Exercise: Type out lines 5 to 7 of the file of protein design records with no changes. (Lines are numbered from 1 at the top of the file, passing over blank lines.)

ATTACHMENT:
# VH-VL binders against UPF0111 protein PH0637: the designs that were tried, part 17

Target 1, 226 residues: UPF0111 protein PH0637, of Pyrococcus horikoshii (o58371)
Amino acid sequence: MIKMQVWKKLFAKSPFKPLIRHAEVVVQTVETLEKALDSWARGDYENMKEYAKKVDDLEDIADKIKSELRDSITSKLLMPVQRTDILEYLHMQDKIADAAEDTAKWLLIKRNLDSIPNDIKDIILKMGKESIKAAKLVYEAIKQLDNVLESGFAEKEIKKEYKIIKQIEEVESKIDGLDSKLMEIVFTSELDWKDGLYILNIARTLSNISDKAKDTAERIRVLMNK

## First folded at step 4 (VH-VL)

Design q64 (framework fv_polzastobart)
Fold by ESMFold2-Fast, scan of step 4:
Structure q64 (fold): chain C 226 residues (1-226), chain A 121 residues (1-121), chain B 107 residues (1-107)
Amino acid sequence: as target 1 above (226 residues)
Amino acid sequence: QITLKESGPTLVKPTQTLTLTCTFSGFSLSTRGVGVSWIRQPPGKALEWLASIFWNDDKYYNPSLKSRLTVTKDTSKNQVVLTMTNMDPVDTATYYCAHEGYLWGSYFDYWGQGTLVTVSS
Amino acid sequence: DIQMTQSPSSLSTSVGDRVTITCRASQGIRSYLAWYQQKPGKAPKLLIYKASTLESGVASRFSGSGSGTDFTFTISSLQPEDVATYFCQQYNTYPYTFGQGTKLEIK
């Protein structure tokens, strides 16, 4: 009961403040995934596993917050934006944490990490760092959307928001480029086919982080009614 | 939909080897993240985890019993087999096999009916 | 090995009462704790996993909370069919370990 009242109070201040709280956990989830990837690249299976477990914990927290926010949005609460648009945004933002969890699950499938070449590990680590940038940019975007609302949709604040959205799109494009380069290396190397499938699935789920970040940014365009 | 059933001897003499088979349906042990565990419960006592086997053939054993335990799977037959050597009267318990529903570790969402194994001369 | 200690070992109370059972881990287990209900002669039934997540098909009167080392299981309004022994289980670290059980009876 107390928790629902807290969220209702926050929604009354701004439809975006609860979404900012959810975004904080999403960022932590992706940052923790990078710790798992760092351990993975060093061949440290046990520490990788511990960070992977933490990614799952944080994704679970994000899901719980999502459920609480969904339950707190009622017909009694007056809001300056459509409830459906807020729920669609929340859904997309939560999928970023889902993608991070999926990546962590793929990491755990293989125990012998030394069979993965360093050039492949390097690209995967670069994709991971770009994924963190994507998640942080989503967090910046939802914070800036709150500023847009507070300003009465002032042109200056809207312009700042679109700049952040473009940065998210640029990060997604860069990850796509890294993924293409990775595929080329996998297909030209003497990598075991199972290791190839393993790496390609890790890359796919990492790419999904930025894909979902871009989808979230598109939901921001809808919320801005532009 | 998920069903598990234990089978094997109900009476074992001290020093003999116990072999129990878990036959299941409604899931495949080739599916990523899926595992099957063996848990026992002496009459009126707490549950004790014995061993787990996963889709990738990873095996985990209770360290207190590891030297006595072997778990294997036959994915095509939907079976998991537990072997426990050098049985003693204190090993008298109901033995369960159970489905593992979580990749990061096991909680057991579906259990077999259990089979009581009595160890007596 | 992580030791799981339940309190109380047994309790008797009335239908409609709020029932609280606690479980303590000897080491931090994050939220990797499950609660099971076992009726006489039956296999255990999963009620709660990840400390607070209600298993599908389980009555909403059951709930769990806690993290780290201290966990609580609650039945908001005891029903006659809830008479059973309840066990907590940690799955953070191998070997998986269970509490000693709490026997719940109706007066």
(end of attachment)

Design q64 (framework fv_polzastobart)
Fold by ESMFold2-Fast, scan of step 4:
Structure q64 (fold): chain C 226 residues (1-226), chain A 121 residues (1-121), chain B 107 residues (1-107)